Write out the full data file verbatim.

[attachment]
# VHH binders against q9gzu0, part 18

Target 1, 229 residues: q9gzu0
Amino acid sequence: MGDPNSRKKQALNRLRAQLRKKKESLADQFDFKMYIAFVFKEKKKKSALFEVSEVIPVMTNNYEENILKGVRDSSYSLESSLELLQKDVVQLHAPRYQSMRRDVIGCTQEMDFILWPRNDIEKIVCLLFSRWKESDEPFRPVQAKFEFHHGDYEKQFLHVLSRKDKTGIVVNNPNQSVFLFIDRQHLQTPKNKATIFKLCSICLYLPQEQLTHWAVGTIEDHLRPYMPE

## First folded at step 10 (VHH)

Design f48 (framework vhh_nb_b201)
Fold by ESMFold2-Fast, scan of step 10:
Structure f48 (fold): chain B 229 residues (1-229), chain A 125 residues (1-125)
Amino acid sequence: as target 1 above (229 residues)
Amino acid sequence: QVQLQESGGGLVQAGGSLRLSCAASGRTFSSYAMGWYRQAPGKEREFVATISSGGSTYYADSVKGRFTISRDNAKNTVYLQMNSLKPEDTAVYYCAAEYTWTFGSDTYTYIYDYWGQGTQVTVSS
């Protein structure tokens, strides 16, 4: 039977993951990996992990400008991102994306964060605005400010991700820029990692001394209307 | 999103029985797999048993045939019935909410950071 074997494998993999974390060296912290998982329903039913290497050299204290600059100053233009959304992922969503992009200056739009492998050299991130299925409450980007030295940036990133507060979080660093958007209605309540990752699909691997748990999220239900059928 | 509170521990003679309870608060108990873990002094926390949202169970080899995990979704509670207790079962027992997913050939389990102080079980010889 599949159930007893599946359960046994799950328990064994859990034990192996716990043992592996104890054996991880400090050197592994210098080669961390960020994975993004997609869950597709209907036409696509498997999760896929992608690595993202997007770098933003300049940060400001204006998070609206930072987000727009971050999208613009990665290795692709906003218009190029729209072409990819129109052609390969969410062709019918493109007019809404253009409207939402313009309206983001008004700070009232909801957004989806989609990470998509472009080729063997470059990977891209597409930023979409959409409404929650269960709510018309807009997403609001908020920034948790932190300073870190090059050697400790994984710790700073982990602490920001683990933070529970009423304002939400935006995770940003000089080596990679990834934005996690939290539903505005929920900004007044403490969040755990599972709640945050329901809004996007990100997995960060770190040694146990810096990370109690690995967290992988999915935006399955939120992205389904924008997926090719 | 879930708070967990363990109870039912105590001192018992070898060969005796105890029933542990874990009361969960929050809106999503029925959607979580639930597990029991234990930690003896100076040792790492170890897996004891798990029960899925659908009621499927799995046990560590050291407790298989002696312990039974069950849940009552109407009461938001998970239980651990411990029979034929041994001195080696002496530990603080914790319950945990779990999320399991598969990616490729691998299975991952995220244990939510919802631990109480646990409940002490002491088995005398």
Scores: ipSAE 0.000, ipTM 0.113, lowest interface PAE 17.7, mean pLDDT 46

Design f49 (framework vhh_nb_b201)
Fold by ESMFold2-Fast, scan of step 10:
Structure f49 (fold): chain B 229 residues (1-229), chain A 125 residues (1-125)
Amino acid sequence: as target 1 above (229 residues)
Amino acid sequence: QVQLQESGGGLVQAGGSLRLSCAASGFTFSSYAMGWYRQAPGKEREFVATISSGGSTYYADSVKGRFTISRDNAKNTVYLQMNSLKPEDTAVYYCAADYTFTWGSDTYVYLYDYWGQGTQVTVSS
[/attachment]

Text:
# VHH binders against q9gzu0, part 18

Target 1, 229 residues: q9gzu0
Amino acid sequence: MGDPNSRKKQALNRLRAQLRKKKESLADQFDFKMYIAFVFKEKKKKSALFEVSEVIPVMTNNYEENILKGVRDSSYSLESSLELLQKDVVQLHAPRYQSMRRDVIGCTQEMDFILWPRNDIEKIVCLLFSRWKESDEPFRPVQAKFEFHHGDYEKQFLHVLSRKDKTGIVVNNPNQSVFLFIDRQHLQTPKNKATIFKLCSICLYLPQEQLTHWAVGTIEDHLRPYMPE

## First folded at step 10 (VHH)

Design f48 (framework vhh_nb_b201)
Fold by ESMFold2-Fast, scan of step 10:
Structure f48 (fold): chain B 229 residues (1-229), chain A 125 residues (1-125)
Amino acid sequence: as target 1 above (229 residues)
Amino acid sequence: QVQLQESGGGLVQAGGSLRLSCAASGRTFSSYAMGWYRQAPGKEREFVATISSGGSTYYADSVKGRFTISRDNAKNTVYLQMNSLKPEDTAVYYCAAEYTWTFGSDTYTYIYDYWGQGTQVTVSS
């Protein structure tokens, strides 16, 4: 039977993951990996992990400008991102994306964060605005400010991700820029990692001394209307 | 999103029985797999048993045939019935909410950071 074997494998993999974390060296912290998982329903039913290497050299204290600059100053233009959304992922969503992009200056739009492998050299991130299925409450980007030295940036990133507060979080660093958007209605309540990752699909691997748990999220239900059928 | 509170521990003679309870608060108990873990002094926390949202169970080899995990979704509670207790079962027992997913050939389990102080079980010889 599949159930007893599946359960046994799950328990064994859990034990192996716990043992592996104890054996991880400090050197592994210098080669961390960020994975993004997609869950597709209907036409696509498997999760896929992608690595993202997007770098933003300049940060400001204006998070609206930072987000727009971050999208613009990665290795692709906003218009190029729209072409990819129109052609390969969410062709019918493109007019809404253009409207939402313009309206983001008004700070009232909801957004989806989609990470998509472009080729063997470059990977891209597409930023979409959409409404929650269960709510018309807009997403609001908020920034948790932190300073870190090059050697400790994984710790700073982990602490920001683990933070529970009423304002939400935006995770940003000089080596990679990834934005996690939290539903505005929920900004007044403490969040755990599972709640945050329901809004996007990100997995960060770190040694146990810096990370109690690995967290992988999915935006399955939120992205389904924008997926090719 | 879930708070967990363990109870039912105590001192018992070898060969005796105890029933542990874990009361969960929050809106999503029925959607979580639930597990029991234990930690003896100076040792790492170890897996004891798990029960899925659908009621499927799995046990560590050291407790298989002696312990039974069950849940009552109407009461938001998970239980651990411990029979034929041994001195080696002496530990603080914790319950945990779990999320399991598969990616490729691998299975991952995220244990939510919802631990109480646990409940002490002491088995005398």
Scores: ipSAE 0.000, ipTM 0.113, lowest interface PAE 17.7, mean pLDDT 46

Design f49 (framework vhh_nb_b201)
Fold by ESMFold2-Fast, scan of step 10:
Structure f49 (fold): chain B 229 residues (1-229), chain A 125 residues (1-125)
Amino acid sequence: as target 1 above (229 residues)
Amino acid sequence: QVQLQESGGGLVQAGGSLRLSCAASGFTFSSYAMGWYRQAPGKEREFVATISSGGSTYYADSVKGRFTISRDNAKNTVYLQMNSLKPEDTAVYYCAADYTFTWGSDTYVYLYDYWGQGTQVTVSS